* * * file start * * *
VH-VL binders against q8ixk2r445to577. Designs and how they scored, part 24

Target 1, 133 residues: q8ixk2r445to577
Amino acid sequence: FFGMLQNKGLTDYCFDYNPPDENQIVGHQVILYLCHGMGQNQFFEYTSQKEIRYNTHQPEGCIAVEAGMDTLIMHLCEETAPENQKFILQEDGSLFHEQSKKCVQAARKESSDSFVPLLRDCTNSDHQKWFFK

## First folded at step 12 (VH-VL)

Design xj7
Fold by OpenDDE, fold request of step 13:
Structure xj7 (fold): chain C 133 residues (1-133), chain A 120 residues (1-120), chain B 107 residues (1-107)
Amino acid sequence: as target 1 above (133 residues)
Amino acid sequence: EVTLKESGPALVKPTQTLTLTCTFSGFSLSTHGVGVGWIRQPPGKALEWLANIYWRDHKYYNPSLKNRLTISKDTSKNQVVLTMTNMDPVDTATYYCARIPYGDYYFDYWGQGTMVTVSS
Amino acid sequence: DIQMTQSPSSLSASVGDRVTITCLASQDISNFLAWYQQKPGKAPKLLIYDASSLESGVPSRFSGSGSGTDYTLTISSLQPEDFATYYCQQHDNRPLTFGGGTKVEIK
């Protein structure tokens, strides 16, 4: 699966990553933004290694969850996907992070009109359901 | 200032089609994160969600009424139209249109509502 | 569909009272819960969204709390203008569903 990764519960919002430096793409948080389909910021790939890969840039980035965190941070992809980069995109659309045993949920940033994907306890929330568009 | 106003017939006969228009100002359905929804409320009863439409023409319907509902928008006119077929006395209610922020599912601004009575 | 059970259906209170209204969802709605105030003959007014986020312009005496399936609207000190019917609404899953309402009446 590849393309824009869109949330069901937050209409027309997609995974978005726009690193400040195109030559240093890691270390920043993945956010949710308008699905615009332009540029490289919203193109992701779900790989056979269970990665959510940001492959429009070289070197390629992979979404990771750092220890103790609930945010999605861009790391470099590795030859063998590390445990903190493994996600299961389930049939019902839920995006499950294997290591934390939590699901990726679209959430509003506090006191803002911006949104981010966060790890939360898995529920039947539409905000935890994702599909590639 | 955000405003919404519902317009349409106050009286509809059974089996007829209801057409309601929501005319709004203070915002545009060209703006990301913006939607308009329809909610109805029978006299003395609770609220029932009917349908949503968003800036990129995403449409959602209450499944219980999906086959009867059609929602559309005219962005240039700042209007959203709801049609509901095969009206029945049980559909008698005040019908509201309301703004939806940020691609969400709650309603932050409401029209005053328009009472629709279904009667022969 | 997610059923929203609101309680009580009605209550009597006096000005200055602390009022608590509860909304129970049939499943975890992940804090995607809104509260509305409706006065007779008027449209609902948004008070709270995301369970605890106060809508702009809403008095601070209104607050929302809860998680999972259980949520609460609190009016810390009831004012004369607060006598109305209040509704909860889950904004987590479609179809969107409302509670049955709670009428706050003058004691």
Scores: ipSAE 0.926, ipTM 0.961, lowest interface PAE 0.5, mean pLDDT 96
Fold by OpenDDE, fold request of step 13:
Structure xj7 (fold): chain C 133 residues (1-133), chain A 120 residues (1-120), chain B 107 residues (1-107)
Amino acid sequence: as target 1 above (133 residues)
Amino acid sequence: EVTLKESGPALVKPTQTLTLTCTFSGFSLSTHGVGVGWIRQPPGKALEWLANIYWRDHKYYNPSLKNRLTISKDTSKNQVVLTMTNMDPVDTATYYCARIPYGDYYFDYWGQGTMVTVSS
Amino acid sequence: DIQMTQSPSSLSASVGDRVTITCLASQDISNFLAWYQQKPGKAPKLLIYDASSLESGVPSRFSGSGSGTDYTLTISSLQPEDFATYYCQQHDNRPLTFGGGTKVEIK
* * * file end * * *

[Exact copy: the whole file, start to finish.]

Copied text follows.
VH-VL binders against q8ixk2r445to577. Designs and how they scored, part 24

Target 1, 133 residues: q8ixk2r445to577
Amino acid sequence: FFGMLQNKGLTDYCFDYNPPDENQIVGHQVILYLCHGMGQNQFFEYTSQKEIRYNTHQPEGCIAVEAGMDTLIMHLCEETAPENQKFILQEDGSLFHEQSKKCVQAARKESSDSFVPLLRDCTNSDHQKWFFK

## First folded at step 12 (VH-VL)

Design xj7
Fold by OpenDDE, fold request of step 13:
Structure xj7 (fold): chain C 133 residues (1-133), chain A 120 residues (1-120), chain B 107 residues (1-107)
Amino acid sequence: as target 1 above (133 residues)
Amino acid sequence: EVTLKESGPALVKPTQTLTLTCTFSGFSLSTHGVGVGWIRQPPGKALEWLANIYWRDHKYYNPSLKNRLTISKDTSKNQVVLTMTNMDPVDTATYYCARIPYGDYYFDYWGQGTMVTVSS
Amino acid sequence: DIQMTQSPSSLSASVGDRVTITCLASQDISNFLAWYQQKPGKAPKLLIYDASSLESGVPSRFSGSGSGTDYTLTISSLQPEDFATYYCQQHDNRPLTFGGGTKVEIK
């Protein structure tokens, strides 16, 4: 699966990553933004290694969850996907992070009109359901 | 200032089609994160969600009424139209249109509502 | 569909009272819960969204709390203008569903 990764519960919002430096793409948080389909910021790939890969840039980035965190941070992809980069995109659309045993949920940033994907306890929330568009 | 106003017939006969228009100002359905929804409320009863439409023409319907509902928008006119077929006395209610922020599912601004009575 | 059970259906209170209204969802709605105030003959007014986020312009005496399936609207000190019917609404899953309402009446 590849393309824009869109949330069901937050209409027309997609995974978005726009690193400040195109030559240093890691270390920043993945956010949710308008699905615009332009540029490289919203193109992701779900790989056979269970990665959510940001492959429009070289070197390629992979979404990771750092220890103790609930945010999605861009790391470099590795030859063998590390445990903190493994996600299961389930049939019902839920995006499950294997290591934390939590699901990726679209959430509003506090006191803002911006949104981010966060790890939360898995529920039947539409905000935890994702599909590639 | 955000405003919404519902317009349409106050009286509809059974089996007829209801057409309601929501005319709004203070915002545009060209703006990301913006939607308009329809909610109805029978006299003395609770609220029932009917349908949503968003800036990129995403449409959602209450499944219980999906086959009867059609929602559309005219962005240039700042209007959203709801049609509901095969009206029945049980559909008698005040019908509201309301703004939806940020691609969400709650309603932050409401029209005053328009009472629709279904009667022969 | 997610059923929203609101309680009580009605209550009597006096000005200055602390009022608590509860909304129970049939499943975890992940804090995607809104509260509305409706006065007779008027449209609902948004008070709270995301369970605890106060809508702009809403008095601070209104607050929302809860998680999972259980949520609460609190009016810390009831004012004369607060006598109305209040509704909860889950904004987590479609179809969107409302509670049955709670009428706050003058004691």
Scores: ipSAE 0.926, ipTM 0.961, lowest interface PAE 0.5, mean pLDDT 96
Fold by OpenDDE, fold request of step 13:
Structure xj7 (fold): chain C 133 residues (1-133), chain A 120 residues (1-120), chain B 107 residues (1-107)
Amino acid sequence: as target 1 above (133 residues)
Amino acid sequence: EVTLKESGPALVKPTQTLTLTCTFSGFSLSTHGVGVGWIRQPPGKALEWLANIYWRDHKYYNPSLKNRLTISKDTSKNQVVLTMTNMDPVDTATYYCARIPYGDYYFDYWGQGTMVTVSS
Amino acid sequence: DIQMTQSPSSLSASVGDRVTITCLASQDISNFLAWYQQKPGKAPKLLIYDASSLESGVPSRFSGSGSGTDYTLTISSLQPEDFATYYCQQHDNRPLTFGGGTKVEIK